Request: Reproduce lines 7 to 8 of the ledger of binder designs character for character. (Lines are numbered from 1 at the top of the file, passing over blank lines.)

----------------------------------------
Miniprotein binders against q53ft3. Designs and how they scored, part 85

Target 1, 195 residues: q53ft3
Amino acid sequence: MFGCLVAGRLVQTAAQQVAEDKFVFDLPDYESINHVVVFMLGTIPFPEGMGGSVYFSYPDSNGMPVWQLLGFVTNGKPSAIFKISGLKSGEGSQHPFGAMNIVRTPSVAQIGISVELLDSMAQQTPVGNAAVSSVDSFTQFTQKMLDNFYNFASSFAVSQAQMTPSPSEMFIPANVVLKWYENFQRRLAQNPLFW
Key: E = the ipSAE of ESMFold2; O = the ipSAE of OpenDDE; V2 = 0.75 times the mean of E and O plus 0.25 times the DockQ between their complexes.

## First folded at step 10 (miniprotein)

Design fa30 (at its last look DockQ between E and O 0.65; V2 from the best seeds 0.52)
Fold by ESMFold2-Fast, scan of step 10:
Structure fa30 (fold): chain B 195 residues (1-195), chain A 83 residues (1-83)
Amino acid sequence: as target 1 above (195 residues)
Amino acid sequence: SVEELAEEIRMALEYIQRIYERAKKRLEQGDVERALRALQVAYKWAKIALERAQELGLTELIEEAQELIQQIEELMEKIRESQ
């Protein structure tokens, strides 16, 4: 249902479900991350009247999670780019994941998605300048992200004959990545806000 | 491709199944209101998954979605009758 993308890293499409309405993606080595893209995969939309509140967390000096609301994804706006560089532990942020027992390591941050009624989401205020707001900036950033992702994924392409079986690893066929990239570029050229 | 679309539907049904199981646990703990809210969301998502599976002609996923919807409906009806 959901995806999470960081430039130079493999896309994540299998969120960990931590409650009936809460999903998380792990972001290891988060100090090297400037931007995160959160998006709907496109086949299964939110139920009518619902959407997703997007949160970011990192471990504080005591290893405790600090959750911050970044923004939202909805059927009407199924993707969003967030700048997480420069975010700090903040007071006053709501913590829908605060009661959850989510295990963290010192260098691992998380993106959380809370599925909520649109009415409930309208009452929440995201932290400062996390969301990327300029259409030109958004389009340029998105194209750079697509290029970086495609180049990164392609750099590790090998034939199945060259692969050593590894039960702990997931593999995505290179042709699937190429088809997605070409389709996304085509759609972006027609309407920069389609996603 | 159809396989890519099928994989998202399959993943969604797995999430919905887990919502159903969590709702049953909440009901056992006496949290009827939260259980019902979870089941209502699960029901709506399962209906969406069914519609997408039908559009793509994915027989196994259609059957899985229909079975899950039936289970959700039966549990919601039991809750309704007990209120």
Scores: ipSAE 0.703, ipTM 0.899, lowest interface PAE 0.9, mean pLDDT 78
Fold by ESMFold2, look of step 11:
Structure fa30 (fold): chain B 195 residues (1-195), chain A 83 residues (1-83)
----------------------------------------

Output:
Fold by ESMFold2-Fast, scan of step 10:
Structure fa30 (fold): chain B 195 residues (1-195), chain A 83 residues (1-83)